There could be water on the moon, according to some new data that’s just come to light.
Yesterday evening, Science announced that later today, three papers will be released that describe evidence for water on the moon that is being called “unambiguous.” Each paper provides data from a different instrument, and there are some substantial differences among them, but all agree on the basics: there is a spectroscopic signal that generally indicates the presence of water, and there appears to be more water in the cooler areas of the moon, such as the poles.
Despite a flood of evidence, a single event set off the entire process: India’s nascent space program sent its first mission, Chandrayaan-1, to study the surface of the moon. NASA had some hardware on the probe, called the Moon Mineralogy Mapper or M3, that tracked the composition of the lunar surface by running its emissions through a spectrograph, which can detect the emissions specific to certain chemicals. In the infrared area of the spectrum, it spotted a feature that’s indicative of the stretching of bonds between hydrogen and oxygen. Typically, that’s interpreted as water. (Source)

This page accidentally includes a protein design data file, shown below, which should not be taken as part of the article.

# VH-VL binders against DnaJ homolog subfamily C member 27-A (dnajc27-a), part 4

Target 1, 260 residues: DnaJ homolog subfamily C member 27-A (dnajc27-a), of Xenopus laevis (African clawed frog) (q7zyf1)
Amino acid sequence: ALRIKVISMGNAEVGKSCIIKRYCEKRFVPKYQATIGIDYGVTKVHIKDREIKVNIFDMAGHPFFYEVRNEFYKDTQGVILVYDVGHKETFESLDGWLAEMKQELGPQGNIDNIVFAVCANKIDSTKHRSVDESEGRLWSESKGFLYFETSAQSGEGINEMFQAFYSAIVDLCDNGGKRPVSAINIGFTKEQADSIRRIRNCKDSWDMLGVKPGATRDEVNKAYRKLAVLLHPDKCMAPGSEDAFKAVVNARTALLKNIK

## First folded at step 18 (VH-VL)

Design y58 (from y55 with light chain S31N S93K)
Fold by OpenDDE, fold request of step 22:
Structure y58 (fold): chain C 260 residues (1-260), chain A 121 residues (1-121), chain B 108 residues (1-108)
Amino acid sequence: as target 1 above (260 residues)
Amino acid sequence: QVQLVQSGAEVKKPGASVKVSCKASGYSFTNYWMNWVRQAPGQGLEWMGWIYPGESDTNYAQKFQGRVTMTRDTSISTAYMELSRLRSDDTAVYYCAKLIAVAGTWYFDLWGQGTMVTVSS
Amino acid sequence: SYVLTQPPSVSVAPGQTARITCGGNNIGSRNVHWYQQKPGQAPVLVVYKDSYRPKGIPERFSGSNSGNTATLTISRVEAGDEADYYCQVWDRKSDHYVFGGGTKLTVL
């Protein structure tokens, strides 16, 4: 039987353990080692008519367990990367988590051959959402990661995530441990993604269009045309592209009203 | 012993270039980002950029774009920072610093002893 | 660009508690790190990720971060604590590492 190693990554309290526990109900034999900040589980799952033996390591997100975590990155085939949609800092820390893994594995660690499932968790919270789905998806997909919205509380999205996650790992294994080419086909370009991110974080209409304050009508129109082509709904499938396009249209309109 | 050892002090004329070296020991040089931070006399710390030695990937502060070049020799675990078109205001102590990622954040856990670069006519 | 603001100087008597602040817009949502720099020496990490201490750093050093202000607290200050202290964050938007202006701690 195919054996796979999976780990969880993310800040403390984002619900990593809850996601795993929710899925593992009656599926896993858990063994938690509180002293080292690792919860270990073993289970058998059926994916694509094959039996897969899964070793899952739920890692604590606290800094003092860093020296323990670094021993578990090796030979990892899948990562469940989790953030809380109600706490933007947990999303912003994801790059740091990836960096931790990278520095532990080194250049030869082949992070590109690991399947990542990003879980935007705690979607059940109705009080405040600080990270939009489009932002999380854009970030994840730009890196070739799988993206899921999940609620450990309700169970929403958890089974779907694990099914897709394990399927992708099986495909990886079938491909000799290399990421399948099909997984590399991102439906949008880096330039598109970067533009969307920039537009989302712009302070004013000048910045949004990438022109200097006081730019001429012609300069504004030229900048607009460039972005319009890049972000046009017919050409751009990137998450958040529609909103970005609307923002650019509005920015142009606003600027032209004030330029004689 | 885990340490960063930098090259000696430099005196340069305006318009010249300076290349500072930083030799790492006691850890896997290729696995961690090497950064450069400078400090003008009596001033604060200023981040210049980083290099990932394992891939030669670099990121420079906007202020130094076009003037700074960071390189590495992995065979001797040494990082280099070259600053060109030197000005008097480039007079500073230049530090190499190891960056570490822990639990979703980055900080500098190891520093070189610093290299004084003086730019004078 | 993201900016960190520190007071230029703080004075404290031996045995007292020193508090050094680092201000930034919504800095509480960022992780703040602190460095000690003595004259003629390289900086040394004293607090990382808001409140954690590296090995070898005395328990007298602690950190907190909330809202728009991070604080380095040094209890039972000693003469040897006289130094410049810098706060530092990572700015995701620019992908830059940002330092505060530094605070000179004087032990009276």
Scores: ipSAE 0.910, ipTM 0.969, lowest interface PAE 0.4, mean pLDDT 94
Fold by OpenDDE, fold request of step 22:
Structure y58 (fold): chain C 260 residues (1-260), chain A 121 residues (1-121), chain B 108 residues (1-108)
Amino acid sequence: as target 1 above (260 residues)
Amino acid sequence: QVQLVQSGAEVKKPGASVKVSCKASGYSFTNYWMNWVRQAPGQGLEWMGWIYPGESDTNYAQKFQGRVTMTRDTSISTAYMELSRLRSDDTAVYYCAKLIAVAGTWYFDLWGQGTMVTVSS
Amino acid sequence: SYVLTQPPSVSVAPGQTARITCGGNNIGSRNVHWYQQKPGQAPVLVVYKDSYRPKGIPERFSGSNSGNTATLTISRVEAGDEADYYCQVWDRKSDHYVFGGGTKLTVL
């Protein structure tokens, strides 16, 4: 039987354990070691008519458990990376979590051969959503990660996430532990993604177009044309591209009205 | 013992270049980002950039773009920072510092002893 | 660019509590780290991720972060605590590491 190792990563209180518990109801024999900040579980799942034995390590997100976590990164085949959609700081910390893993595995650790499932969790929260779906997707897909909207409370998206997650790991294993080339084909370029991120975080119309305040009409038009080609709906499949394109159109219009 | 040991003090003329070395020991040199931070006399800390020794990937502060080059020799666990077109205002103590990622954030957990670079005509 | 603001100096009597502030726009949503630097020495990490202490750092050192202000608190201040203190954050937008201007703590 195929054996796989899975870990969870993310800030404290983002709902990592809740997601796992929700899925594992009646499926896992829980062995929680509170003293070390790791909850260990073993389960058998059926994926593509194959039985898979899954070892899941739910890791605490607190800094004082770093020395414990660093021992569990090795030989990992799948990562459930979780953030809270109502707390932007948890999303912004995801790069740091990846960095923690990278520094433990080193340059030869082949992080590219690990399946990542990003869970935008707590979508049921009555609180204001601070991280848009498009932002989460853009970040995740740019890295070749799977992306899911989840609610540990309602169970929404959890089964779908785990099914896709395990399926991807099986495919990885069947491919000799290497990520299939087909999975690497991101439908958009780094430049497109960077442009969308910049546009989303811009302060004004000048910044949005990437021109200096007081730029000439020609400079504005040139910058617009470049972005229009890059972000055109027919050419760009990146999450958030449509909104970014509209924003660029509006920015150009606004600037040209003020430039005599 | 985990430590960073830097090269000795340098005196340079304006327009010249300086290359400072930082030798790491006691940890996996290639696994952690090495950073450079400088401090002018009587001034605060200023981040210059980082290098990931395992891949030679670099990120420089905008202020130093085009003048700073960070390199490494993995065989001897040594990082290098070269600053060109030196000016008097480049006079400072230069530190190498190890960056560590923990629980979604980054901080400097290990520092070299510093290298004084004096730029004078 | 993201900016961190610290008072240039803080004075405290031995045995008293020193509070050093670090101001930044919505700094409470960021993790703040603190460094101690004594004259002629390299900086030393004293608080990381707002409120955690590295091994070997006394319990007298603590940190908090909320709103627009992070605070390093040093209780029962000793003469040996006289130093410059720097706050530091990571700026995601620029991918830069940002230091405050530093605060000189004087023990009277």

Neat! Unfortunately this isn’t a case of actually seeing pools of water on the moon or anything – we’re talking spectroscopic analysis here, not any sort of direct imaging. Also the water would presumably be under the surface, away from prying human eyes. Still, it’s an interesting discovery. As always with substances, objects or just about anything else in the universe (except life, so far), water appears to be more common and appears to exist in more plentiful supply in the universe than we previously thought. It will be exciting if this stuff turns out to actually be usable, since it would presumably make it a lot easier to establish some sort of Lunar colony.
Of course, there’s one easy way to find out how much of something is below the surface of a moon: crash a probe into it! They did the same thing with asteroids. I have to say, I love the idea of having an ‘impact night event’ (AKA crazy science party; we could get cakes shaped like H2O molecules!). What will you be doing to celebrate October 8th?